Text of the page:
The new draft bailout plan, which will be discussed at a meeting of finance ministers in Dublin on Friday, underlined the botched nature of the initial agreement, which was hurriedly cobbled together in March and had to be redrawn after the Cypriot parliament rejected the idea that depositors holding less than €100,000 – whose savings are meant to be insured – would face deep losses.
A new decree that will remain in place for seven days lifts all restrictions on transactions under €300,000 to re-energise cash-starved domestic businesses that had difficulty paying suppliers and employees. Moreover, the daily limit on transactions outside of Cyprus not requiring prior approval is raised from €5,000 to €20,000.
However, a daily cash withdrawal limit of €300 remains in place, as well as a ban on cashing checks. The decree also introduced a new restriction on opening new accounts in banks where customers had never done business before.
Much of the extra €6bn is expected to come from savers – though Cyprus is also expected to be forced to sell €400m of gold reserves, renegotiate the terms of a loan with Russia, and impose losses on Bank of Cyprus creditors. There was also a suggestion that holders of €1bn worth of Cypriot government bonds could be urged to agree to a debt swap, reducing the country’s repayments. That could signal a messy period of negotiation and uncertainty.
“Instead of solidarity from our European partners we have been served poison,” said Omirou.
In Nicosia, the island’s divided capital, the reaction was no less ferocious, with many predicting that the sheer burden of the bailout for a country whose economy is shattered would inevitably spur calls for Cyprus to leave the single currency.
“We will resist. Every alternative scenario for the exit of our country from the troika and the memorandum now has to be studied,” said Giorgos Doulouka, spokesman of the main opposition Akel party. “They are eating us alive. What Greece suffered in three years, Cyprus is experiencing in a matter of weeks. All the extra measures that the government will now have to take will be at the expense of ordinary people. It is outrageous.”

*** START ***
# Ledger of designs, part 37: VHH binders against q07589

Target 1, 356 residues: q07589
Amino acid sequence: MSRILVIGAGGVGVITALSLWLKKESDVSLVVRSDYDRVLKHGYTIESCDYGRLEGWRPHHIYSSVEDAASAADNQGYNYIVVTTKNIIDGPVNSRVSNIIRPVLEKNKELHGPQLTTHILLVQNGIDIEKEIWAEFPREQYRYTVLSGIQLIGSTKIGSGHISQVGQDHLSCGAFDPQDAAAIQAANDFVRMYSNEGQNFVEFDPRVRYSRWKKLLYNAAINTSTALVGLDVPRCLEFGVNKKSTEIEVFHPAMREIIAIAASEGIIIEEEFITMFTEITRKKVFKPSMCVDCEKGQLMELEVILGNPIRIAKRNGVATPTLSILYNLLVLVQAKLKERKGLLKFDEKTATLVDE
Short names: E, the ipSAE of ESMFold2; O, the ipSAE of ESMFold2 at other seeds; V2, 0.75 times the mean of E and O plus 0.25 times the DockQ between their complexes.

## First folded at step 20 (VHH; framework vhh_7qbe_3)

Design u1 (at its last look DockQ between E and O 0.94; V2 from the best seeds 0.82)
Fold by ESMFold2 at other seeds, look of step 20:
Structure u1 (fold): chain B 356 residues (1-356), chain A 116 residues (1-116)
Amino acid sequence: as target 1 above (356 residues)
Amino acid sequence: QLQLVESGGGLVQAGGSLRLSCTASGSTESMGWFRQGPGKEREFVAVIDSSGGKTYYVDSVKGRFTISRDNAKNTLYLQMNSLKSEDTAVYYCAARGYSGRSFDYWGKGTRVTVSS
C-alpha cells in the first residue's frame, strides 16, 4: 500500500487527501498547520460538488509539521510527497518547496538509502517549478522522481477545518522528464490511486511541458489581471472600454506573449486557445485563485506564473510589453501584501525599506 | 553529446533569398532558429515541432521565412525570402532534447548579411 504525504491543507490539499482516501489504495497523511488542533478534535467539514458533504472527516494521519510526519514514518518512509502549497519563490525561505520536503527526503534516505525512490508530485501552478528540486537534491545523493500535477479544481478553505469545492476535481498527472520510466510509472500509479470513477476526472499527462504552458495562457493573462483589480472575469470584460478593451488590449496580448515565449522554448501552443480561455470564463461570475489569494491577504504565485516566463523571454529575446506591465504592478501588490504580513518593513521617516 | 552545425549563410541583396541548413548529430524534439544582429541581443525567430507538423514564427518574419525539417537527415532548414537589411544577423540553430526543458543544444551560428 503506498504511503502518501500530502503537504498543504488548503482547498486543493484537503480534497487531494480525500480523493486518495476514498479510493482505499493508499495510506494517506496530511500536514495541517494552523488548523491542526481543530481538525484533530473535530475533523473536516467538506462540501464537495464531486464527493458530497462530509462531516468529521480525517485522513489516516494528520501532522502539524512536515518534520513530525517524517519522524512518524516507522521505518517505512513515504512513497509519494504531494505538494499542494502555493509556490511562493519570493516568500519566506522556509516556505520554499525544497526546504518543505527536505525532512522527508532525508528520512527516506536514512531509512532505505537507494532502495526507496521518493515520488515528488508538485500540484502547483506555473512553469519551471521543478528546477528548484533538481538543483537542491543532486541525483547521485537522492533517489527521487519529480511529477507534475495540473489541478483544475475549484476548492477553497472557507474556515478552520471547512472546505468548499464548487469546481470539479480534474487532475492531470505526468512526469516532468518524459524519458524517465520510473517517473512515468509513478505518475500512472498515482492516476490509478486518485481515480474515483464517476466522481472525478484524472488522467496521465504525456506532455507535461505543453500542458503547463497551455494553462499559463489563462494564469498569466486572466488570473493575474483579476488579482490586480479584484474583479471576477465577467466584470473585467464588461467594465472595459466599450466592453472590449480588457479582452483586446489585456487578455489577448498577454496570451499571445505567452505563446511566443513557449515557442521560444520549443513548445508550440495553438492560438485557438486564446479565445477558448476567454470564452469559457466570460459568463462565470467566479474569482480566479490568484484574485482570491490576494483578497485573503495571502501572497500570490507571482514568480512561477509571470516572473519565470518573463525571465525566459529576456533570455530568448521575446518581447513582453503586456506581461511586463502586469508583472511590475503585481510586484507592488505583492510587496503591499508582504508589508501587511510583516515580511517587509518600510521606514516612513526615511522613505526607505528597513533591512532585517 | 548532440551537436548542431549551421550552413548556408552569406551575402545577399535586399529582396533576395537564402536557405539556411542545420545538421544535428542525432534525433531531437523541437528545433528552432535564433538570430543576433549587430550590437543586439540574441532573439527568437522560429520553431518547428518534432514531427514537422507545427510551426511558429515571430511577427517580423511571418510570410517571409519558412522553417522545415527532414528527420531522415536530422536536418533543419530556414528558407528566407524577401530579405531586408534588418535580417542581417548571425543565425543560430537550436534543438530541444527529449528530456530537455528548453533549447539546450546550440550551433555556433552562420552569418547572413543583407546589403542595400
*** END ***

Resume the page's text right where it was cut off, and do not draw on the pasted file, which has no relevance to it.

It also emerged on Thursday that Mario Draghi, president of the European Central Bank, has waded into the increasingly febrile debate about the country’s future, by warning the government in Nicosia against ditching the governor of its central bank, Panicos Demetriades. In a letter to the president, Nicos Anastasiades, Draghi warned that sacking a central bank governor without due cause is against EU law.
Some analysts pointed out that the projections for Cyprus’s economy on which the bailout plans are based could prove to be over-optimistic, as has repeatedly been the case in Greece, potentially prompting a fresh bailout.
Cyprus’s economy is expected to suffer a deep recession, with GDP contracting by 8.7% in 2013, and 3.9% next year. However, a government spokesman in Nicosia last week suggested the downturn this year could be far deeper, perhaps up to 13%, which could throw the bailout plans off course within months.
Simon Derrick, chief currency strategist at BNY Mellon, questioned the projection that the economy would recover within two years, recording growth of 1.1% in 2015. “Why would confidence return and make people want to put money into Cyprus?” he said. “The economy is three things – banking, property and tourism. You’re not going to rebuild an offshore banking industry in Cyprus; and in tourism it’s competing against Turkey, where the currency is down 50% since mid-2005.”
Capital controls imposed to prevent deposits flooding out of the country look likely to stay in place for some time, at least until the hefty “levy” is imposed on savers to recoup the costs of the rescue. “The history of these things is that once you have got capital controls, it’s extremely difficult to get rid of them,” said Loynes.